It was from the article about food cooked by grandmothers.
The original recipe called for a whole skinned, boned and cut up chicken, but I was cooking for two and used breast meat only.
I also adjusted the ingredients for the sauce a bit and cooked it for long enough for the sauce to reduce.
Anyway, this is my version.
2 cubed chicken breasts
1 diced onion
3 cloves of garlic
3 soaked dried Kashmiri chillies and their soaking water
6 black peppercorns
4 whole cloves
1 teaspoon of turmeric
1 teaspoon of dried ginger (the recipe called for fresh, but I didn’t have any)
1 teaspoon of ground cumin
1 teaspoon of ground cinnamon
1 teaspoon of Kashmiri chilli powder
1 teaspoon of sugar
1 teaspoon of concentrated tamarind extract dissolved in hot water
I mixed the lime juice and salt with the chicken and set it aside.
While the onion was frying in the oil I made a smooth masala paste with all the other ingredients.
When the onions were softened and taking on colour, I added the paste and cooked it until it began to separate from the oil. Then I added in the chicken with some hot water and cooked the whole thing for about 20 minutes, by which time the sauce was reduced.
While this was cooking, I steamed some Basmati rice.
The curry was served with chopped coriander, parathas and mango chutney.
Next time, I will use fresh ginger in the masala paste and add in a chopped green chilli, something the original recipe asked for but which I also didn’t have in the house.
I think that both of those will add some additional punch and freshness.
A pretty useful curry masala paste though.
I love lamb curries because you can give them a long, slow cook and the flavours amalgamate and become rich and deep.
I used cubes of leg of lamb, which I dry marinated with a mixture of ground cumin, coriander, fennel, chilli powder, salt, pepper, turmeric and paprika.
I fried off some bay leaves, green cardamoms and cassia bark in rapeseed oil and added sliced onions and chopped green chillies and cooked this until the onions were starting to brown.
Then I added a tablesppon of garlic and ginger paste and the meat and stir-fried it until the meat was coloured. To this I added a few tablespoons of a thick reduced tomato paste I’d made at the weekend with some squashy tomatoes, green chilli and red onions and about a pint of coconut milk, together with a tablespoon of dried methi leaves.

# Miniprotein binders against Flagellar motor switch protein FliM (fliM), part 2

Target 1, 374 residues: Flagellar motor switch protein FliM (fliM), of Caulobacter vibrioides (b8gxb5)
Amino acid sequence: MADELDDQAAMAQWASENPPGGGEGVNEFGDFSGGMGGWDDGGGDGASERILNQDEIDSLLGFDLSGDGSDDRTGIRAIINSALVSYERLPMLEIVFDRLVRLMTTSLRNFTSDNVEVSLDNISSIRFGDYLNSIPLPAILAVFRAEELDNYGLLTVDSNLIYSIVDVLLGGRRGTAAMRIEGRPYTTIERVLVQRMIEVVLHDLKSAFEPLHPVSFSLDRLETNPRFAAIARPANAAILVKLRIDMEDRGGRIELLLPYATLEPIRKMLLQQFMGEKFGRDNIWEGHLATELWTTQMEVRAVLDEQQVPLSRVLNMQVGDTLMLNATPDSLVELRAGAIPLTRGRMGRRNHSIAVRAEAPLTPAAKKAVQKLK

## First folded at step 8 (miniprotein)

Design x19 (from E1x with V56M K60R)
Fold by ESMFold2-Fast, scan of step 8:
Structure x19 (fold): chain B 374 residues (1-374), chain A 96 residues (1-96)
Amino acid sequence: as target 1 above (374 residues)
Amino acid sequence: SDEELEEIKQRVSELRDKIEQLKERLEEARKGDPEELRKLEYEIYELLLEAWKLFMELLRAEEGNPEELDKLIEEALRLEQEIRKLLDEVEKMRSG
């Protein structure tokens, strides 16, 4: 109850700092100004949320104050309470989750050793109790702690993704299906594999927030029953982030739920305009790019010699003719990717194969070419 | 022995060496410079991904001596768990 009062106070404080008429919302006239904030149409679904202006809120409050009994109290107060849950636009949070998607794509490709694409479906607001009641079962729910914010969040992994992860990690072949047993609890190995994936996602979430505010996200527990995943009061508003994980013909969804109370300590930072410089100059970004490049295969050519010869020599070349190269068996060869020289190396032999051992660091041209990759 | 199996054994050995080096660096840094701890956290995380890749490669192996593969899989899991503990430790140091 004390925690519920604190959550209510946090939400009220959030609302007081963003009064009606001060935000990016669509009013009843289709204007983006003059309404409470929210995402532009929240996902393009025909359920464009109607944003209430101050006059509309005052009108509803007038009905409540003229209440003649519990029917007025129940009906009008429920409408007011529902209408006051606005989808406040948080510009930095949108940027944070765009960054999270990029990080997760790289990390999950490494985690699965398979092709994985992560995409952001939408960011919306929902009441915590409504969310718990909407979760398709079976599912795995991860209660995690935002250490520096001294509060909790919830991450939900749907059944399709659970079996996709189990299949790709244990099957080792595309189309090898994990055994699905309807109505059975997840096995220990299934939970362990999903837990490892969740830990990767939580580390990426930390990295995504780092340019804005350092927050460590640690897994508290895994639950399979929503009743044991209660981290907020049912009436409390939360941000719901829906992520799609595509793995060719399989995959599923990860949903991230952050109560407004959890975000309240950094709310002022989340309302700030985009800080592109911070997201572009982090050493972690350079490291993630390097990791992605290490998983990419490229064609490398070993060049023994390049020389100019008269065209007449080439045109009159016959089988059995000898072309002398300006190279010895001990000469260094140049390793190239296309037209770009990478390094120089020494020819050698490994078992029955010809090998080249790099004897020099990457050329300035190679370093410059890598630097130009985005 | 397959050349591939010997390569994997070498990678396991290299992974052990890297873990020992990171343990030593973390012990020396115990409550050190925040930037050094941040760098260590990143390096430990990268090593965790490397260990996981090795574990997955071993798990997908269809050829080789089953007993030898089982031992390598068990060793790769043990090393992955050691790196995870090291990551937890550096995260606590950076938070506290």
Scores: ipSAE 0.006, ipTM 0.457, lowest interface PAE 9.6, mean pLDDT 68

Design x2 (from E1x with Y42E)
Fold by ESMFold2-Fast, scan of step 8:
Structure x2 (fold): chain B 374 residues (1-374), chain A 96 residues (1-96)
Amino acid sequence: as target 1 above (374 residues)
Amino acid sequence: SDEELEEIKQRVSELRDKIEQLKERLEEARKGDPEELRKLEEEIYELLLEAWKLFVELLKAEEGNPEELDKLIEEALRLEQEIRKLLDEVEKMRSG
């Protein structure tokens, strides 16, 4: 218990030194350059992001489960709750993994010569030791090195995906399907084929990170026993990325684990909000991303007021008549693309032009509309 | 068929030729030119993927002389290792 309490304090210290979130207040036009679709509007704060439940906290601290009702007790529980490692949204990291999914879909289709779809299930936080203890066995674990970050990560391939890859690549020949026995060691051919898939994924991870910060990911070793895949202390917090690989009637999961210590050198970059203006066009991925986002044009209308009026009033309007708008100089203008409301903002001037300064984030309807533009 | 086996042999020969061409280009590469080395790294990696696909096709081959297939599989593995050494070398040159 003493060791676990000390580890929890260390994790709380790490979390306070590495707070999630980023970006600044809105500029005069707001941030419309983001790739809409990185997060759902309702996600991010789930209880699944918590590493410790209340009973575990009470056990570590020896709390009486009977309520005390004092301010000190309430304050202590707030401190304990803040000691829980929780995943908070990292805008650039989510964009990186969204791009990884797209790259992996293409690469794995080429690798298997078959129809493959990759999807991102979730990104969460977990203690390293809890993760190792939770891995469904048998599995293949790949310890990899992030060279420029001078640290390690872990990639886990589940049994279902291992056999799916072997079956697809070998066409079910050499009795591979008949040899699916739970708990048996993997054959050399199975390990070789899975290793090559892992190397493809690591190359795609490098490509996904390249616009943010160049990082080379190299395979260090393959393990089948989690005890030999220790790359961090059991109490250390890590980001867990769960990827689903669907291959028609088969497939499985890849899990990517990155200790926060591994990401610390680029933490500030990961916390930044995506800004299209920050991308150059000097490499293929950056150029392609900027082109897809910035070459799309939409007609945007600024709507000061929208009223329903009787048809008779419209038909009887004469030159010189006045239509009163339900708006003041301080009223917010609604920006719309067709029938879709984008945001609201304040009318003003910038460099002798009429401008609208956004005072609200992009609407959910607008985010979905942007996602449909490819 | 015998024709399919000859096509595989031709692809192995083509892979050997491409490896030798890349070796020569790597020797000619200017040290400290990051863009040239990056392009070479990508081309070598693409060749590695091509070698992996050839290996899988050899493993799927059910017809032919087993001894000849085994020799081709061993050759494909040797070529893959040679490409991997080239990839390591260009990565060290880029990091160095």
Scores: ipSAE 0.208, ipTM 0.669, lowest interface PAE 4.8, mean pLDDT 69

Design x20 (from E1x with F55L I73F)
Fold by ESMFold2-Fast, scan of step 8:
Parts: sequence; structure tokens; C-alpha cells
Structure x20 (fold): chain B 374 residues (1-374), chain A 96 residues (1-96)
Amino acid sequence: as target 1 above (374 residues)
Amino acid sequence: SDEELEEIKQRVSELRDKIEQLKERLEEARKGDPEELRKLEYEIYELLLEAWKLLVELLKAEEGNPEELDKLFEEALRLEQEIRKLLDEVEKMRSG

I brought this to the boil, reduced the heat and simmered it for over two hours until the meat was really tender, almost falling apart. About 10 minutes before the end I added a large tomato, cut into eigths and a green pepper, sliced into strips.
I served the curry with plain Basmati rice, garnished with chopped fresh coriander leaves.
I had some chunky pork shoulder steaks which seemed to me would work in a curry, with an aubergine and a sweet potato that were lurking around from before my holiday. Continue reading
I prefer the hot versions myself, but they really aren’t particularly hot to my way of thinking.
Curry was only introduced to Japan in the 1870s, during the Meiji period and was seen as a “Western” dish, along with deep-fried breaded pork (Ton Katsu), served with a bottled piquant brown sauce, rather like HP or Daddie’s sauce. The Japanese didn’t really eat meat until this period, it being seen as barbarian food and was unacceptable to Buddhists.
Japanese curry spice blends were developed in the 20th century to appeal to the Japanese palate and are really very different from classic Indian curry blends. They contain all kinds of ingredients and tend to be quite sweet and fruity.
You make a curry sauce as follows;
Soften some diced onion in sunflower oil and add in some diced peppers (green or red), a diced apples and a diced carrot (I didn’t use carrot this time) and cook them for about five minutes.
Then add in a dollop of tomato purée, a tablespoon of Japanese soy sauce, chicken stock (from a cube is fine) and the chopped up curry sauce cube and simmer until the vegetables are done and the sauce has thickened. It will thicken easily because the curry sauce cubes contain cornflour.
Some recipes call for honey to be included, but I personally find this too sweet.
In the meanwhile, cook some plain rice (sushi rice or Thai jasmine rice are best) and keep it warm.
You need chicken breast fillets that you have floured, egged and bread-crumbed (panko crumbs are best, but unfortunately I’d run out and used some wholemeal crumbs I’d made a while ago and frozen instead) and fried in sunflower oil until crisp. Alternately, you can use pork chops, fat removed and beaten out.
When the chicken is cooked, you cut it into thickish slices and serve with the rice and with the curry sauce spooned over.